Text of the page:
U.S. wireless service providers (and potentially others) soon will have the chance to bid on new wireless spectrum in the 700 MHz frequency range, and expected to be used to support new Long Term Evolution mobile networks. The allocation is important for a couple of reasons.

First, it might be the last big block of new wireless spectrum to be allocated for some time. “This is going to be the largest block of spectrum made available to the public for mobile broadband purposes in the next few decades,” said Harold Furchtgott-Roth, a former member of the Federal Communications Commission. “Don’t see what else that is out there after this auction.”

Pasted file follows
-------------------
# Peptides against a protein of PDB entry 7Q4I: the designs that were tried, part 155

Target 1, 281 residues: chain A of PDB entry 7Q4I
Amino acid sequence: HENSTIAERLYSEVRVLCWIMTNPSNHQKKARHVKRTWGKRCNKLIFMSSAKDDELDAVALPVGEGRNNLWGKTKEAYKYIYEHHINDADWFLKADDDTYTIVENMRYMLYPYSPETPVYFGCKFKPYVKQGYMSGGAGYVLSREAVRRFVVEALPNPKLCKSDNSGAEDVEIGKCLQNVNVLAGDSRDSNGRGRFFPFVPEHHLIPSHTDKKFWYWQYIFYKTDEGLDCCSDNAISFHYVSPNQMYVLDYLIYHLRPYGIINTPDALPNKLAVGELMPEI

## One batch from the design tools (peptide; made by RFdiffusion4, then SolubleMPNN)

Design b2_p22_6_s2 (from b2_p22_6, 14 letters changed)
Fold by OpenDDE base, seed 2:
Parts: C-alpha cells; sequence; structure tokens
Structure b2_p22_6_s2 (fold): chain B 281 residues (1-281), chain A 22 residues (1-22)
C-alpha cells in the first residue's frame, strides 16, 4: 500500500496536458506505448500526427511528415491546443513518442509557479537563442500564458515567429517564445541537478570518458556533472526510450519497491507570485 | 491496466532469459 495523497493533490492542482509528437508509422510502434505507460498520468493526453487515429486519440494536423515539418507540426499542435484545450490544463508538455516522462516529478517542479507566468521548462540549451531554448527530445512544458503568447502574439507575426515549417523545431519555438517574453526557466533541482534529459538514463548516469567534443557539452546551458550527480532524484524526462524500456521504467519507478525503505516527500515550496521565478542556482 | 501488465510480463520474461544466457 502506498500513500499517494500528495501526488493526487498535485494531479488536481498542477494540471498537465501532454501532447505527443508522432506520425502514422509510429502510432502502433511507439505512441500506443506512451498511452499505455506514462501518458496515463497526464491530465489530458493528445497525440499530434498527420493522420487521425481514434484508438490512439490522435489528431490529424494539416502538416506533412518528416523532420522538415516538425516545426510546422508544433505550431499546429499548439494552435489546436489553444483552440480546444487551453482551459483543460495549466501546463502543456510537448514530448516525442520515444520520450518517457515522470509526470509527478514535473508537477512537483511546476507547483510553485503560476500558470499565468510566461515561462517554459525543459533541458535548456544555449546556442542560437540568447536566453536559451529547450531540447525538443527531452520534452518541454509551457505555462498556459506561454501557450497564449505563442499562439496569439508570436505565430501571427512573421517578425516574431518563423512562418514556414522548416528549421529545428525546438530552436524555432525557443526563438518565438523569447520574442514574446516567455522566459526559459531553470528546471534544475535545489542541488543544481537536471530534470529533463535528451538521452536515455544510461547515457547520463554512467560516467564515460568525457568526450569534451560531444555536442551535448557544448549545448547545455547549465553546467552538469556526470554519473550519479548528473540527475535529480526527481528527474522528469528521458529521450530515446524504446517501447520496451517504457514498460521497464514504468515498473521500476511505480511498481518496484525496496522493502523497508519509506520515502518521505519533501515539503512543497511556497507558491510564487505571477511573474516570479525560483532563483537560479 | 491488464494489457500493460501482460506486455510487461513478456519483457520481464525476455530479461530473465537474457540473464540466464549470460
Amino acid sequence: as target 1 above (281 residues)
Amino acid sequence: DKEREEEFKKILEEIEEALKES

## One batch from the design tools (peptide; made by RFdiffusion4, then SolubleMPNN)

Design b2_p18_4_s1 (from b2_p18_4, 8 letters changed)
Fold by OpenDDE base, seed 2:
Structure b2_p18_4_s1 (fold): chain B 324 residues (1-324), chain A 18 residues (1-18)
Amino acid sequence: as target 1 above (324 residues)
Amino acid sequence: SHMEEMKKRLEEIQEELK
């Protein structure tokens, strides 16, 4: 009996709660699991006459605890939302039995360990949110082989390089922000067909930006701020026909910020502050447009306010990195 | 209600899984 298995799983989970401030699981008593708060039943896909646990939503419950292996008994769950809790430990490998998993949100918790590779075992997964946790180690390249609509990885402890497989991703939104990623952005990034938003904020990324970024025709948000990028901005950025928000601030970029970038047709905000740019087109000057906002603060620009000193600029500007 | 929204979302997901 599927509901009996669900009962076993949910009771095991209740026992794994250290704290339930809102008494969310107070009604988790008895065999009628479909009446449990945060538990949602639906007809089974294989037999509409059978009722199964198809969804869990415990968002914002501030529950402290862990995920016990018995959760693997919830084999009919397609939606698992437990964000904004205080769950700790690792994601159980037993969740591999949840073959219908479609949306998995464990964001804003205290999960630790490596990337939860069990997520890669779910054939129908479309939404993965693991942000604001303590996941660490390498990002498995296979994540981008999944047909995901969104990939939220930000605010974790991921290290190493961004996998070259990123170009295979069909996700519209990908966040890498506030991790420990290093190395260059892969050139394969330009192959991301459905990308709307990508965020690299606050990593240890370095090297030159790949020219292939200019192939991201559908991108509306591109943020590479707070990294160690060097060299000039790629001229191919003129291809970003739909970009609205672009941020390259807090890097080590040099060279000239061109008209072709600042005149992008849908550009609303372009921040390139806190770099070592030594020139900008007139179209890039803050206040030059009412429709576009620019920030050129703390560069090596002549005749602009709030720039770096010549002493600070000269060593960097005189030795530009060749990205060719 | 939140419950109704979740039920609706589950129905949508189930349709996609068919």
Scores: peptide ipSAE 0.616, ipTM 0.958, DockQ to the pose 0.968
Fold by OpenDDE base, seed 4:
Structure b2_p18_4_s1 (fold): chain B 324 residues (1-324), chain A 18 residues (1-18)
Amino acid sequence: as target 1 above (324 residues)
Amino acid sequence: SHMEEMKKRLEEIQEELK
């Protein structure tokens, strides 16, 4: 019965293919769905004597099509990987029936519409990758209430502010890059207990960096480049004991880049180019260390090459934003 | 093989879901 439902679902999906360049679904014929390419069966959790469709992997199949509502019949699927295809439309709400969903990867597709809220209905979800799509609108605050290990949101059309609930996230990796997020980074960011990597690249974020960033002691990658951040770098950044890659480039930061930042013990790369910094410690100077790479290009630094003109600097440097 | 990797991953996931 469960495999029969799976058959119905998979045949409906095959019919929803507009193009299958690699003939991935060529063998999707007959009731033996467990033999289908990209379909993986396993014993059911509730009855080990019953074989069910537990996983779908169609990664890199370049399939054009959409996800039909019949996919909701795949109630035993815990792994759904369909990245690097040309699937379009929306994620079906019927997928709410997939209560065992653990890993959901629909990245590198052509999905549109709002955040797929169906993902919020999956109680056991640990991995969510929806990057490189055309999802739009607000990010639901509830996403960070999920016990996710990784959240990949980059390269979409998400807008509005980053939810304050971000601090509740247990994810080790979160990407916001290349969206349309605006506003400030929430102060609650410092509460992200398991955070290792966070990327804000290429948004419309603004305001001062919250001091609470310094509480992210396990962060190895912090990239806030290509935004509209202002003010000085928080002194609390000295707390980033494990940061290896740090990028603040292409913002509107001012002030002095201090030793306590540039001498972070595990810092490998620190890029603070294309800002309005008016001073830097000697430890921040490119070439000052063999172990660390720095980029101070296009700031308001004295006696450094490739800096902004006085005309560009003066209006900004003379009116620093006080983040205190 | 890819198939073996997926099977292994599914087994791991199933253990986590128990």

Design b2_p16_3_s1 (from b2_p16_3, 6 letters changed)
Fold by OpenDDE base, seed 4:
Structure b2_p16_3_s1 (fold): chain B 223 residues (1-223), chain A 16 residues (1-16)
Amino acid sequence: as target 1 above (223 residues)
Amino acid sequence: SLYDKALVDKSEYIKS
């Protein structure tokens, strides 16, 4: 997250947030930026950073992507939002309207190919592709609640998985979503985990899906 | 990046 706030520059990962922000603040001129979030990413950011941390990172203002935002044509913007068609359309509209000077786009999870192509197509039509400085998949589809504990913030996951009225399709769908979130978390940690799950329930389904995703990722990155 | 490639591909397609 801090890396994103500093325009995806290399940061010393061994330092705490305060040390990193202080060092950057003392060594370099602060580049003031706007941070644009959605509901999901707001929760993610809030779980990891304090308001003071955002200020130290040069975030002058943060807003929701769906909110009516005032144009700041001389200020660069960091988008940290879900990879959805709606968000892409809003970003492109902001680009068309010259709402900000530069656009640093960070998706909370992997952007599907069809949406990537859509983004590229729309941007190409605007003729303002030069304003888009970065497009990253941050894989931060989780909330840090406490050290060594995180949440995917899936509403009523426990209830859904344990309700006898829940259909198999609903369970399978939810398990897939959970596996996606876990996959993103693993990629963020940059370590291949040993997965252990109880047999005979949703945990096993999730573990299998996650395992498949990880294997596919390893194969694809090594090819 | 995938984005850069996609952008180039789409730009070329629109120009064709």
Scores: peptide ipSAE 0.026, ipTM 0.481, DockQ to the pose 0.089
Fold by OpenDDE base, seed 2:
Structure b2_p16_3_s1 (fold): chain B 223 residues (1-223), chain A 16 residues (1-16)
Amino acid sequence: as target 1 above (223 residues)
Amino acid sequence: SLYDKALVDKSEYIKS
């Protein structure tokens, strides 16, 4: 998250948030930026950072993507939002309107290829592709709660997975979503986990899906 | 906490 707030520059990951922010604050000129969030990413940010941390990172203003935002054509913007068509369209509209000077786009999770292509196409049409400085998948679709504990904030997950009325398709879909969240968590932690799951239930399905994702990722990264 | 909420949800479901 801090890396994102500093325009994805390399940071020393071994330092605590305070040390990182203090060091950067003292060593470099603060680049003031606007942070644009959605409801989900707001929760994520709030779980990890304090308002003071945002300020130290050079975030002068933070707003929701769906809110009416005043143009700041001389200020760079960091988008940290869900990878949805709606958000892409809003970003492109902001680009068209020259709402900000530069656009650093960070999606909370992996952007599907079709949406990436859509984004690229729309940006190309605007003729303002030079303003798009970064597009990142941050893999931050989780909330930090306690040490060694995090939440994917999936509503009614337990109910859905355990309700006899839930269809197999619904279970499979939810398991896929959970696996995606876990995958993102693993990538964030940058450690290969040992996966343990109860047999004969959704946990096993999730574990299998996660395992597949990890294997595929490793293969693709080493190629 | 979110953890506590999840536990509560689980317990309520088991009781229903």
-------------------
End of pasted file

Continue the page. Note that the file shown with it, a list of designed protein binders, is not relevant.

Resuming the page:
Second, firms that do not win spectrum in the auction will have incentives to buy spectrum from other potential suppliers, especially Clearwire. Also, holders of some satellite spectrum that could be “re-purposed” for such purposes, notwithstanding the recent failure of LightSquared to win approval of its plan to re-use mobile satellite spectrum for a terrestrial Long Term Evolution network.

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The expected 120 MHz of spectrum has been authorized for release by the U.S. Congress, but the Federal Communications Commission still has to craft the bidding rules.

Nor is it immediately clear how soon auction rules could be approved, or how long it will take to clear broadcast television users out of the spectrum. Though broadcasters received use of that spectrum for free, they will be compensated to vacate the spectrum.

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